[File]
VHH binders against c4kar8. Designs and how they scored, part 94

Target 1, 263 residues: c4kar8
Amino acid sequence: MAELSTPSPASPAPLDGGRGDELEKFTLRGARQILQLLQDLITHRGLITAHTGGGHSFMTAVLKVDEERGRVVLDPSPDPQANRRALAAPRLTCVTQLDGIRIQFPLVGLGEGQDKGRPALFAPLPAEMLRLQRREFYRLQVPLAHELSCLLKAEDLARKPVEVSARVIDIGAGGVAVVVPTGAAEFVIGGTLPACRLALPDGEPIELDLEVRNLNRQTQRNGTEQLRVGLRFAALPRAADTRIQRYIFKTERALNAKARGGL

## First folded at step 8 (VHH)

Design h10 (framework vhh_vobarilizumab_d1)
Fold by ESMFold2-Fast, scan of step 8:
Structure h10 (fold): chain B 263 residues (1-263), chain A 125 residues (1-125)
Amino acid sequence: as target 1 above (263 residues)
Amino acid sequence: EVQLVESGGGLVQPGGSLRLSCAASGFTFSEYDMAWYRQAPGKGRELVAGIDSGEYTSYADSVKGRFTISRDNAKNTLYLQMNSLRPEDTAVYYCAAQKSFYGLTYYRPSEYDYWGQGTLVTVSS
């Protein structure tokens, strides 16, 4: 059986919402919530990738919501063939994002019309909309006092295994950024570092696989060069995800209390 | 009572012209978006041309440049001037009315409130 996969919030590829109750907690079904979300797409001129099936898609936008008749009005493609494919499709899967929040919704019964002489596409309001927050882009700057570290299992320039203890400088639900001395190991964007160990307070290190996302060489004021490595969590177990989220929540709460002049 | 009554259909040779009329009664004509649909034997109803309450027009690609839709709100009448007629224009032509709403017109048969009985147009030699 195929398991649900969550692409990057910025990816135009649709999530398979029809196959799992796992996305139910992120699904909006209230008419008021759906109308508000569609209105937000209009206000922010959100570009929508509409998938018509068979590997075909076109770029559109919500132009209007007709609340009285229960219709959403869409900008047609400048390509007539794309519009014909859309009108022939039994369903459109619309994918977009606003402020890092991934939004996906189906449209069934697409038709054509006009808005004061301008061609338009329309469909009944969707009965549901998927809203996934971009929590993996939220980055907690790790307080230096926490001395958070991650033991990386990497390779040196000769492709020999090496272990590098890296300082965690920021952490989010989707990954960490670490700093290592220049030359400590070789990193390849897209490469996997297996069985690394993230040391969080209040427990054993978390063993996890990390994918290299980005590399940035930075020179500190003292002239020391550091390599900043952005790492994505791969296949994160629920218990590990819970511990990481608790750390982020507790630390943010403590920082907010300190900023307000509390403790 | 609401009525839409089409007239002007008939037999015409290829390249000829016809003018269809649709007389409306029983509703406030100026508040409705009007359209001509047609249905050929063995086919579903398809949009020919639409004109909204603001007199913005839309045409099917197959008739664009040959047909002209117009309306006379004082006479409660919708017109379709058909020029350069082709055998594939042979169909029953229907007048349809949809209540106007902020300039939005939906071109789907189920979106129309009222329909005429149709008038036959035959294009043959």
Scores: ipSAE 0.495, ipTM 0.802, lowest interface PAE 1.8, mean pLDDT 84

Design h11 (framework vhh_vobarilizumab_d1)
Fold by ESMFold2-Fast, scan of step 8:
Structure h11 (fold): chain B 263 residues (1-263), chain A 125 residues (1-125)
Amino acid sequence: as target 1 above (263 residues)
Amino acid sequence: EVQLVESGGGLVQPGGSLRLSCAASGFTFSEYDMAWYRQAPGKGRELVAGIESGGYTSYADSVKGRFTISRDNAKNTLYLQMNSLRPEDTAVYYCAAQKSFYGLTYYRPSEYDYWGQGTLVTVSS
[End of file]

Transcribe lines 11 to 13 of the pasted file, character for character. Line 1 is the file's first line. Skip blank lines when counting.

Scores: ipSAE 0.495, ipTM 0.802, lowest interface PAE 1.8, mean pLDDT 84

Design h11 (framework vhh_vobarilizumab_d1)
Fold by ESMFold2-Fast, scan of step 8: